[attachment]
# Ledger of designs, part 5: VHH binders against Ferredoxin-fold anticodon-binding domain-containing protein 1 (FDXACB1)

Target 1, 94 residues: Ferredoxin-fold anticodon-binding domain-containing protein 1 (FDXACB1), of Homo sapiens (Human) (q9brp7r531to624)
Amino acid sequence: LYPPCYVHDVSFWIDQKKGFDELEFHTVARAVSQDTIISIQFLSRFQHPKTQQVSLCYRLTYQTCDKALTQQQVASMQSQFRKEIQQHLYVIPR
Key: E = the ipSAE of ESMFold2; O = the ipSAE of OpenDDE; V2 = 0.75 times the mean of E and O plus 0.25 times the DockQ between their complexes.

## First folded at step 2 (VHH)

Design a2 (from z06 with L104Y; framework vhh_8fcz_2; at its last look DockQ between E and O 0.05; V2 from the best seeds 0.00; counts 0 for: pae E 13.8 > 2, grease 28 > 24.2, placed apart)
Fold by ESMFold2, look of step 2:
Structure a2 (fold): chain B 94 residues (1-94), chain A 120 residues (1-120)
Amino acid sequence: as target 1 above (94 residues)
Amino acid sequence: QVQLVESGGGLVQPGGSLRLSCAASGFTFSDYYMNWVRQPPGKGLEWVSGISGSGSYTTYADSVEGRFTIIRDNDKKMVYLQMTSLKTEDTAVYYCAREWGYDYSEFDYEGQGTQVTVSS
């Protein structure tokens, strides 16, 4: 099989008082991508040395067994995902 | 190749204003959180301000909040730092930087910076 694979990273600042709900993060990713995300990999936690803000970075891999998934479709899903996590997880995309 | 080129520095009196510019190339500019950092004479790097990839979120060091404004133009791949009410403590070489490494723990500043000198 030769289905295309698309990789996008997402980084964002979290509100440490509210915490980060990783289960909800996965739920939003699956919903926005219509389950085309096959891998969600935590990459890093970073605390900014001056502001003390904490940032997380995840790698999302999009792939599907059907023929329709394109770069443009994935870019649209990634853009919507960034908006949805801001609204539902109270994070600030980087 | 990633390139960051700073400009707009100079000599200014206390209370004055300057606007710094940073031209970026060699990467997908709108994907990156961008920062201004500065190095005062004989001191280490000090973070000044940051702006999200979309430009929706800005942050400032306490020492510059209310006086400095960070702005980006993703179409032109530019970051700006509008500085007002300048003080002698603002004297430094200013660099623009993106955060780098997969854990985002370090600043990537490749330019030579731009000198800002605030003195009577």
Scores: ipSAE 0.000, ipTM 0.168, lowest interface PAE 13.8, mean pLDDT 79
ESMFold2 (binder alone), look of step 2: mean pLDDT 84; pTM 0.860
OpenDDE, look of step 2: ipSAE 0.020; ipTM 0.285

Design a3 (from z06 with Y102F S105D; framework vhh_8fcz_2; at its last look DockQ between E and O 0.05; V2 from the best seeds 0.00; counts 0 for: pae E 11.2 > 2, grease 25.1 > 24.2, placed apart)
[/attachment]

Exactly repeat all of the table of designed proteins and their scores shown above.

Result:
# Ledger of designs, part 5: VHH binders against Ferredoxin-fold anticodon-binding domain-containing protein 1 (FDXACB1)

Target 1, 94 residues: Ferredoxin-fold anticodon-binding domain-containing protein 1 (FDXACB1), of Homo sapiens (Human) (q9brp7r531to624)
Amino acid sequence: LYPPCYVHDVSFWIDQKKGFDELEFHTVARAVSQDTIISIQFLSRFQHPKTQQVSLCYRLTYQTCDKALTQQQVASMQSQFRKEIQQHLYVIPR
Key: E = the ipSAE of ESMFold2; O = the ipSAE of OpenDDE; V2 = 0.75 times the mean of E and O plus 0.25 times the DockQ between their complexes.

## First folded at step 2 (VHH)

Design a2 (from z06 with L104Y; framework vhh_8fcz_2; at its last look DockQ between E and O 0.05; V2 from the best seeds 0.00; counts 0 for: pae E 13.8 > 2, grease 28 > 24.2, placed apart)
Fold by ESMFold2, look of step 2:
Structure a2 (fold): chain B 94 residues (1-94), chain A 120 residues (1-120)
Amino acid sequence: as target 1 above (94 residues)
Amino acid sequence: QVQLVESGGGLVQPGGSLRLSCAASGFTFSDYYMNWVRQPPGKGLEWVSGISGSGSYTTYADSVEGRFTIIRDNDKKMVYLQMTSLKTEDTAVYYCAREWGYDYSEFDYEGQGTQVTVSS
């Protein structure tokens, strides 16, 4: 099989008082991508040395067994995902 | 190749204003959180301000909040730092930087910076 694979990273600042709900993060990713995300990999936690803000970075891999998934479709899903996590997880995309 | 080129520095009196510019190339500019950092004479790097990839979120060091404004133009791949009410403590070489490494723990500043000198 030769289905295309698309990789996008997402980084964002979290509100440490509210915490980060990783289960909800996965739920939003699956919903926005219509389950085309096959891998969600935590990459890093970073605390900014001056502001003390904490940032997380995840790698999302999009792939599907059907023929329709394109770069443009994935870019649209990634853009919507960034908006949805801001609204539902109270994070600030980087 | 990633390139960051700073400009707009100079000599200014206390209370004055300057606007710094940073031209970026060699990467997908709108994907990156961008920062201004500065190095005062004989001191280490000090973070000044940051702006999200979309430009929706800005942050400032306490020492510059209310006086400095960070702005980006993703179409032109530019970051700006509008500085007002300048003080002698603002004297430094200013660099623009993106955060780098997969854990985002370090600043990537490749330019030579731009000198800002605030003195009577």
Scores: ipSAE 0.000, ipTM 0.168, lowest interface PAE 13.8, mean pLDDT 79
ESMFold2 (binder alone), look of step 2: mean pLDDT 84; pTM 0.860
OpenDDE, look of step 2: ipSAE 0.020; ipTM 0.285

Design a3 (from z06 with Y102F S105D; framework vhh_8fcz_2; at its last look DockQ between E and O 0.05; V2 from the best seeds 0.00; counts 0 for: pae E 11.2 > 2, grease 25.1 > 24.2, placed apart)